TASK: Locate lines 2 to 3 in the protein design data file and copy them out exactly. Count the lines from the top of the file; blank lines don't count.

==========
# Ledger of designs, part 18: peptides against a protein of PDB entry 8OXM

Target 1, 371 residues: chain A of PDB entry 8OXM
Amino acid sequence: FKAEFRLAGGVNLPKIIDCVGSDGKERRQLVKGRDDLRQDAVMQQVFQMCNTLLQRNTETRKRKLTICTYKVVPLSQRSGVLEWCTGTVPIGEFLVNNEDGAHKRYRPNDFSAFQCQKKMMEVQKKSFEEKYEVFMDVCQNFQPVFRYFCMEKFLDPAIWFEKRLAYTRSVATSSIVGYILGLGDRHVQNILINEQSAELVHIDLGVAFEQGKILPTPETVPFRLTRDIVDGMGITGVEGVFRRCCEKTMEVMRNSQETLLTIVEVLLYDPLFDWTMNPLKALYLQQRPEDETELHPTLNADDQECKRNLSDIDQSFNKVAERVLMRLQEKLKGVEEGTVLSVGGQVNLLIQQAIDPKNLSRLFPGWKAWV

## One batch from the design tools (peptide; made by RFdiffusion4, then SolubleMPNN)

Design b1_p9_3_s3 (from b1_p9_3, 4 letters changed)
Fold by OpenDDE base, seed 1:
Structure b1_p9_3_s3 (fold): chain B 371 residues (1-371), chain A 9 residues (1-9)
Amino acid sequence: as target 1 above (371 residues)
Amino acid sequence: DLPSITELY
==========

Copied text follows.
Target 1, 371 residues: chain A of PDB entry 8OXM
Amino acid sequence: FKAEFRLAGGVNLPKIIDCVGSDGKERRQLVKGRDDLRQDAVMQQVFQMCNTLLQRNTETRKRKLTICTYKVVPLSQRSGVLEWCTGTVPIGEFLVNNEDGAHKRYRPNDFSAFQCQKKMMEVQKKSFEEKYEVFMDVCQNFQPVFRYFCMEKFLDPAIWFEKRLAYTRSVATSSIVGYILGLGDRHVQNILINEQSAELVHIDLGVAFEQGKILPTPETVPFRLTRDIVDGMGITGVEGVFRRCCEKTMEVMRNSQETLLTIVEVLLYDPLFDWTMNPLKALYLQQRPEDETELHPTLNADDQECKRNLSDIDQSFNKVAERVLMRLQEKLKGVEEGTVLSVGGQVNLLIQQAIDPKNLSRLFPGWKAWV